NCPA - National Center for Policy Analysis


June 10, 2005

Free trade has been the engine of economic growth for the United States for decades. Unfortunately, too few American women appreciate the benefits that they enjoy as a result of free trade, says Sara F. Cooper.

For example:

  • Each day, Americans shop at local grocery stores that contain products from all over the world; Americans enjoy lower prices on everything from flowers to food as a result of the exchange of goods between nations.
  • The economic growth fueled in part by trade liberalization helps create jobs in this country; the United States has 6.4 million insourced jobs; moreover, jobs tied to exports pay 13-18 percent more than non-export related job.
  • Trade makes the world a safer place; countries with economies that are integrated by free trade have a common interest in preserving political harmony.

Although she is often unaware of it, the average American woman is affected daily by free trade and the lack thereof. Trade affects what we eat, wear, drive, and how much we pay for these items, says Cooper.

Agreements that facilitate trade between the United States and other countries have benefited consumers, workers, and average American families. As the U.S. Commerce Department notes, "The growth in trade over the past 50 years, fueled by falling trade barriers, has contributed directly to the most rapid sustained economic growth in U.S. history."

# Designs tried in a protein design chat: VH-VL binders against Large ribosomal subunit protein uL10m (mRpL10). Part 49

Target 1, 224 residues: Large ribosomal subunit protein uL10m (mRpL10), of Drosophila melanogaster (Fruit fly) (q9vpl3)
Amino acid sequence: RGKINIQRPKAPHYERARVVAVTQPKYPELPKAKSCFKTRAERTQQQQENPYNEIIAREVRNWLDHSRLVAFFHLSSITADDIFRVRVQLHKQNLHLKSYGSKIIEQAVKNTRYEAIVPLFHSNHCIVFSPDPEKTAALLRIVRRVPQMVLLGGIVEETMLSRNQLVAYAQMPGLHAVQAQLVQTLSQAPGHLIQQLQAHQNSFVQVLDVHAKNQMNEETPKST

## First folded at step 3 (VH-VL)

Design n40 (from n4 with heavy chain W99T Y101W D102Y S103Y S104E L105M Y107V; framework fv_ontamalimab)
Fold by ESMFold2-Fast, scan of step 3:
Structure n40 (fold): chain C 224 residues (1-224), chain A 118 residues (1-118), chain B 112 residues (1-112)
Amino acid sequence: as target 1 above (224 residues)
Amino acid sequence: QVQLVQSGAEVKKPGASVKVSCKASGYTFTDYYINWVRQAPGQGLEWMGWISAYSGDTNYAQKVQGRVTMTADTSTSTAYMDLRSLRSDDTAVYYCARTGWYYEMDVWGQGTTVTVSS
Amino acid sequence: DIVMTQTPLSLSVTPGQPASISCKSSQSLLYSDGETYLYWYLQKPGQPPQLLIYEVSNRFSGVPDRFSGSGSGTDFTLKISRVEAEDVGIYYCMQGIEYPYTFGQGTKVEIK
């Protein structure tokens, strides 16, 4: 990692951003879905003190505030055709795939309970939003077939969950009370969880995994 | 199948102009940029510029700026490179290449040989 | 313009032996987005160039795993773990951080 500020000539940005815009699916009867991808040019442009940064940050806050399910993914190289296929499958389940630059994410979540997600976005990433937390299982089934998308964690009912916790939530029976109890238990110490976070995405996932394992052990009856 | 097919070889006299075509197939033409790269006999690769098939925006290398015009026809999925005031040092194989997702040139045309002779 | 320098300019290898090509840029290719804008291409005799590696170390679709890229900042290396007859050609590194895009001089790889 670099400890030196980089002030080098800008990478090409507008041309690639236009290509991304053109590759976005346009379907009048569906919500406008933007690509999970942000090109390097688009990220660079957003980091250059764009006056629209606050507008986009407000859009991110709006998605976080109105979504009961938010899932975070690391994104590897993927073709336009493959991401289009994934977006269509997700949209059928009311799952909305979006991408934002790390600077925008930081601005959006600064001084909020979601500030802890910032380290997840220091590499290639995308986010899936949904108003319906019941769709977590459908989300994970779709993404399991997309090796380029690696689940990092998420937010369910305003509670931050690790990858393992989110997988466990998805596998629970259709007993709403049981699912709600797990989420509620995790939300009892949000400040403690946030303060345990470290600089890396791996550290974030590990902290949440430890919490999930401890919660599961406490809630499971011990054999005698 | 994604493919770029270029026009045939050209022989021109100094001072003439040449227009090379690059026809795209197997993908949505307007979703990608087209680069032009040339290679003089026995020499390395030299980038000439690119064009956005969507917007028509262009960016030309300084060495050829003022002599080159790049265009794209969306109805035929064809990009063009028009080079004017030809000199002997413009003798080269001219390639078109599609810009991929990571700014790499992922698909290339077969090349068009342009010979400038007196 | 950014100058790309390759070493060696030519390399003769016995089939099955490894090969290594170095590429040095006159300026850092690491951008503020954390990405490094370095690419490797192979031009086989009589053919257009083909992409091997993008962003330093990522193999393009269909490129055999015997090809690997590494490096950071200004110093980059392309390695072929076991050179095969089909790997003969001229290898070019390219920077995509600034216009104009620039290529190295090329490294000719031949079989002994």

• Without exports, American producers would have fewer opportunities to sell their products since 96 percent of consumers live outside of the United States.
  • Trade barriers have a huge impact on American workers; American farmers, for example, export one out of every three acres produced.
  • According to former United States Trade Representative (USTR) Robert Zoellick, over the past decade, U.S. exports have supported an estimated 12 million jobs.

Source: Sara F. Cooper, "The Global Girl: How International Trade Liberalization Benefits Women," Independent Women's Forum, Position Paper, June 2005.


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